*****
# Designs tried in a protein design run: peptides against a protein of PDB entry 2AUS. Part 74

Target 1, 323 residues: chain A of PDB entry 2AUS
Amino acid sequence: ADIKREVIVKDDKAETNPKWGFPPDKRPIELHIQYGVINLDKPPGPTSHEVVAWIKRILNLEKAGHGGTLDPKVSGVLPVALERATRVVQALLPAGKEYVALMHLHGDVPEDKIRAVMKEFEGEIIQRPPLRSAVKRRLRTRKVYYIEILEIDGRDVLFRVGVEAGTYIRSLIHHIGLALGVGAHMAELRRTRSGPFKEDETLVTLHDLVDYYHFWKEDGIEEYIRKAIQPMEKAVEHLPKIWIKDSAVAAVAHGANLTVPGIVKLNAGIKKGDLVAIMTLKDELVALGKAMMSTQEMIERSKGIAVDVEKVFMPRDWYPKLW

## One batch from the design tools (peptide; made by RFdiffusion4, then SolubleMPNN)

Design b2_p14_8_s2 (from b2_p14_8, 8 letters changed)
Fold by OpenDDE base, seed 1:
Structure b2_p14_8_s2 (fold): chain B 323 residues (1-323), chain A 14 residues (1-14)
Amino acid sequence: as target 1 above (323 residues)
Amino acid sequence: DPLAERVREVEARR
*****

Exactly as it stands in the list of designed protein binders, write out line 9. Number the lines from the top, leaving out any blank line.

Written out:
Amino acid sequence: DPLAERVREVEARR